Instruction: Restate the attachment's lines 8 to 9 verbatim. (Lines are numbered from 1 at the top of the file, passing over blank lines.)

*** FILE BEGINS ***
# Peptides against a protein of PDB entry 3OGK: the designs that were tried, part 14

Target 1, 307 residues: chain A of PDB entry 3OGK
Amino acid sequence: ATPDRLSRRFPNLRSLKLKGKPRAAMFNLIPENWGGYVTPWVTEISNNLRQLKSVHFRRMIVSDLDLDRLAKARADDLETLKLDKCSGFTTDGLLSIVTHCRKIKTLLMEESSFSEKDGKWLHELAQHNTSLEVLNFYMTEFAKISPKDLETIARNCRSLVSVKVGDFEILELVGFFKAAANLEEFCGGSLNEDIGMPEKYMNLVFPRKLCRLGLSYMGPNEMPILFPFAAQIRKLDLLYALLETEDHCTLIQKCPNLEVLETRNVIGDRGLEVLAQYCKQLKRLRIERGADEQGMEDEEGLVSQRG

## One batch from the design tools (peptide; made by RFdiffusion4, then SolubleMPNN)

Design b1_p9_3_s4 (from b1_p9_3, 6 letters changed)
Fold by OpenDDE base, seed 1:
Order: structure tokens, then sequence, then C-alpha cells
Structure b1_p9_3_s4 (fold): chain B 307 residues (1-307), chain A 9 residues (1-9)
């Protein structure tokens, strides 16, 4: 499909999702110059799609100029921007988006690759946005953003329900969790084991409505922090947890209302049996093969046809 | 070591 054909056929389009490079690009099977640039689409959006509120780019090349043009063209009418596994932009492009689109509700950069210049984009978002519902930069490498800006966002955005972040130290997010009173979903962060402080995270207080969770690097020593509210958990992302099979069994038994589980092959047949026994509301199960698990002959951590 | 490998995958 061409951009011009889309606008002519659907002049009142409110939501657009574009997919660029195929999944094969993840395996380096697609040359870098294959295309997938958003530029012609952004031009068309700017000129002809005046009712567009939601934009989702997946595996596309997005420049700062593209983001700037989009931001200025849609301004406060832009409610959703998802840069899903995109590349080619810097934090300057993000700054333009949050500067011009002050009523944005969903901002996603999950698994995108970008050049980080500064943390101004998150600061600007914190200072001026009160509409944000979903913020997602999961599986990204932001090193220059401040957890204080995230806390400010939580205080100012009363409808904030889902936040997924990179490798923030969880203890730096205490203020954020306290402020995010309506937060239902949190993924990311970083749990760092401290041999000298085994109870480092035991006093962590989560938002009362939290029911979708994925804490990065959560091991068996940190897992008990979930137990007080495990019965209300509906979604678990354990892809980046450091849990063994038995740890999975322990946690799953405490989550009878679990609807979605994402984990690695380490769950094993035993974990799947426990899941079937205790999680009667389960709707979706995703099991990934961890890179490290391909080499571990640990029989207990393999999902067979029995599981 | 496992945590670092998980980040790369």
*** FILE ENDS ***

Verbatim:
Structure b1_p9_3_s4 (fold): chain B 307 residues (1-307), chain A 9 residues (1-9)
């Protein structure tokens, strides 16, 4: 499909999702110059799609100029921007988006690759946005953003329900969790084991409505922090947890209302049996093969046809 | 070591 054909056929389009490079690009099977640039689409959006509120780019090349043009063209009418596994932009492009689109509700950069210049984009978002519902930069490498800006966002955005972040130290997010009173979903962060402080995270207080969770690097020593509210958990992302099979069994038994589980092959047949026994509301199960698990002959951590 | 490998995958 061409951009011009889309606008002519659907002049009142409110939501657009574009997919660029195929999944094969993840395996380096697609040359870098294959295309997938958003530029012609952004031009068309700017000129002809005046009712567009939601934009989702997946595996596309997005420049700062593209983001700037989009931001200025849609301004406060832009409610959703998802840069899903995109590349080619810097934090300057993000700054333009949050500067011009002050009523944005969903901002996603999950698994995108970008050049980080500064943390101004998150600061600007914190200072001026009160509409944000979903913020997602999961599986990204932001090193220059401040957890204080995230806390400010939580205080100012009363409808904030889902936040997924990179490798923030969880203890730096205490203020954020306290402020995010309506937060239902949190993924990311970083749990760092401290041999000298085994109870480092035991006093962590989560938002009362939290029911979708994925804490990065959560091991068996940190897992008990979930137990007080495990019965209300509906979604678990354990892809980046450091849990063994038995740890999975322990946690799953405490989550009878679990609807979605994402984990690695380490769950094993035993974990799947426990899941079937205790999680009667389960709707979706995703099991990934961890890179490290391909080499571990640990029989207990393999999902067979029995599981 | 496992945590670092998980980040790369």